Solar energy in the treatment of arsenic-contaminated surface waters
Chapa Tomanguilla, Llerlin
Castañeda Olivera, Carlos A.
Benites Alfaro, Elmer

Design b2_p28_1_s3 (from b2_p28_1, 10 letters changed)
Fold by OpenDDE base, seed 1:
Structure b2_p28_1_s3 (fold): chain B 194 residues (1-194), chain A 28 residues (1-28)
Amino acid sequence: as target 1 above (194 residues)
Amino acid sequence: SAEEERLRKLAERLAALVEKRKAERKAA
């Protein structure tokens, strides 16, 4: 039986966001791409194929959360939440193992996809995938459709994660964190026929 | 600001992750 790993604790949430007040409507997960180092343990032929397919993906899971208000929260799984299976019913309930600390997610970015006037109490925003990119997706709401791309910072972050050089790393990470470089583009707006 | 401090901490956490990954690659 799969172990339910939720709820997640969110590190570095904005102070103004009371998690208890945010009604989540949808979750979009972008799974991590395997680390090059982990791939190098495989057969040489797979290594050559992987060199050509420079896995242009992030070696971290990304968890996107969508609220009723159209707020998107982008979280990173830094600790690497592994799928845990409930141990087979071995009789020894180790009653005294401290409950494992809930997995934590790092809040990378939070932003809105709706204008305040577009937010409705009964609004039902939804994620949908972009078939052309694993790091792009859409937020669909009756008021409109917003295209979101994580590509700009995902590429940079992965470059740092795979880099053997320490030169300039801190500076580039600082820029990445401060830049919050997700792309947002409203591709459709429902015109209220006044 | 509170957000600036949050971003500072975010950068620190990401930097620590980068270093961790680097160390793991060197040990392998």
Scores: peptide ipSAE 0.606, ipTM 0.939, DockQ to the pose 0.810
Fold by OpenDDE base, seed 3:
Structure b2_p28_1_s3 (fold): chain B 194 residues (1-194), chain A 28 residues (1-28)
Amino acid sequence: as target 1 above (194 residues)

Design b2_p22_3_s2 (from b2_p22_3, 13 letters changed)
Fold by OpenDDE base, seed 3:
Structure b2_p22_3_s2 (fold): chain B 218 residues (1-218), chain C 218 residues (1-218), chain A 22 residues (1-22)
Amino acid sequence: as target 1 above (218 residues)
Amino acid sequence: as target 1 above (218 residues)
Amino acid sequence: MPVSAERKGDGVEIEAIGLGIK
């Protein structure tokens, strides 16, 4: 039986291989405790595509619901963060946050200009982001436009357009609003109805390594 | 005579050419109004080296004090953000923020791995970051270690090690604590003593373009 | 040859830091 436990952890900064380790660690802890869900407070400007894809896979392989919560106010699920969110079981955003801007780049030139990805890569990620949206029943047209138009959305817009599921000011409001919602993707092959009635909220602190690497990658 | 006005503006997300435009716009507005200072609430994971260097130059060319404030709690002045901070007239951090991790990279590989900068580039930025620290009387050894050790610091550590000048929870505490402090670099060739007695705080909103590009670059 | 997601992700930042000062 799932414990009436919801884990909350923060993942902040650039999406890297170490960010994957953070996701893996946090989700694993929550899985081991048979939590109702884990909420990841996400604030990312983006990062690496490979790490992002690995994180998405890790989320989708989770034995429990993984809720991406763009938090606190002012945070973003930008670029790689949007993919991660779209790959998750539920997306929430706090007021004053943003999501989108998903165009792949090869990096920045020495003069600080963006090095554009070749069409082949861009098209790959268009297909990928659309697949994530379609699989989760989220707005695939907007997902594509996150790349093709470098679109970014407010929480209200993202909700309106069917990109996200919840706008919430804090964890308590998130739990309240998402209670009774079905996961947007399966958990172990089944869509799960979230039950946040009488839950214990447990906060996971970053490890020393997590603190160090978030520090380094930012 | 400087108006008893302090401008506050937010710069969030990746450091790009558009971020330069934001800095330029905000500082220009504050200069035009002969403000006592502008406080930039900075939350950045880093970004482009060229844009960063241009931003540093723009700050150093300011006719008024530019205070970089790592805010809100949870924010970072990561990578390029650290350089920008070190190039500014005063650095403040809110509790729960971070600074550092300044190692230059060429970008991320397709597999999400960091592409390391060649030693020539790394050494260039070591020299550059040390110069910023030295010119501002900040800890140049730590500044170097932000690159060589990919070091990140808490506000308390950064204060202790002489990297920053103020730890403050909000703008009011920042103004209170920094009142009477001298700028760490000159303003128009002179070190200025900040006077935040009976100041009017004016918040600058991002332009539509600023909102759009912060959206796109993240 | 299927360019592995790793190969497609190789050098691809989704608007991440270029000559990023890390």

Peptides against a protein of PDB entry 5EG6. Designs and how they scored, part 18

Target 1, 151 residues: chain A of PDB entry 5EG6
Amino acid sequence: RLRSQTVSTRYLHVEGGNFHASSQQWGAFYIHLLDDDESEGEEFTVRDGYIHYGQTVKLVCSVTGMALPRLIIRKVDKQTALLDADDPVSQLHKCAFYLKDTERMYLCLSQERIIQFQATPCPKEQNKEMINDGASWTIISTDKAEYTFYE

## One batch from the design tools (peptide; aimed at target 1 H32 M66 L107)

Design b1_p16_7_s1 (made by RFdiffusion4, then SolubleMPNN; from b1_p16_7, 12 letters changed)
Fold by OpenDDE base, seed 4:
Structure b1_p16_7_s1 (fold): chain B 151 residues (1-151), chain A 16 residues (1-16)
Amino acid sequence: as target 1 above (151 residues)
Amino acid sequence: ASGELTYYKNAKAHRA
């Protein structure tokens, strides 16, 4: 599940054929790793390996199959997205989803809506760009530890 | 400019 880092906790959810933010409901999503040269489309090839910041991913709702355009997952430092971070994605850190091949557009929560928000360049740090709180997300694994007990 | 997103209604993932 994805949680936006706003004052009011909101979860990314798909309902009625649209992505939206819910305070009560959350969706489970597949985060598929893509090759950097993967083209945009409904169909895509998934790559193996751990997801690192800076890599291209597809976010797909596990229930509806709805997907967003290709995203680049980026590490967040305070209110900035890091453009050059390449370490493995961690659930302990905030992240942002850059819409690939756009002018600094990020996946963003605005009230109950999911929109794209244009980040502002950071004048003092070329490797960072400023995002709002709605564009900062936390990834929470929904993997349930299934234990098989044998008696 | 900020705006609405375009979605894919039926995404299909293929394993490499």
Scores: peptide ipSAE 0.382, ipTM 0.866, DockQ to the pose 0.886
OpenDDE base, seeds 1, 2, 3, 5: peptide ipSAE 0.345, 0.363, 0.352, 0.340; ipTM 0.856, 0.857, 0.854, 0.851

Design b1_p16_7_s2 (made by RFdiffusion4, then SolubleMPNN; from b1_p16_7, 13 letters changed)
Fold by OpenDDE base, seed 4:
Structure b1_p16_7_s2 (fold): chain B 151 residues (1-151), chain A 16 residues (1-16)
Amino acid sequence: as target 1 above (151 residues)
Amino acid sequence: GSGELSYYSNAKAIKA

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Surface water contaminated with arsenic as a result of anthropogenic activities or naturally occurring events is harmful to health and the environment. Thus, the research proposed to use solar energy as a technology for the treatment of arsenic-contaminated water from the Rimac river in Lima, Peru. The treatment consisted of using solar radiation with an average rate of 550.18 W/m2, with the presence of iron wire as an absorbent and lemon juice as a catalyst. The results showed that arsenic was reduced from 1.64 mg/L to 0.128 mg/L (92.2% efficiency), using 4g of iron wire and 6 mL of lemon juice. The resulting treatment data were statistically processed by multiple linear regression, and the linear model was found to be: Y = 0.417 + 0.0930X1 + 0.0234X2 - 0.0014X3; where X1 is the amount of iron wire (g), X2 is the lemon juice (mL) and X3 is the solar radiation (W/m2). Finally, it is concluded that the method is effective in the reduction of arsenic in surface water with the advantage of being easy to use, low cost and environmentally friendly.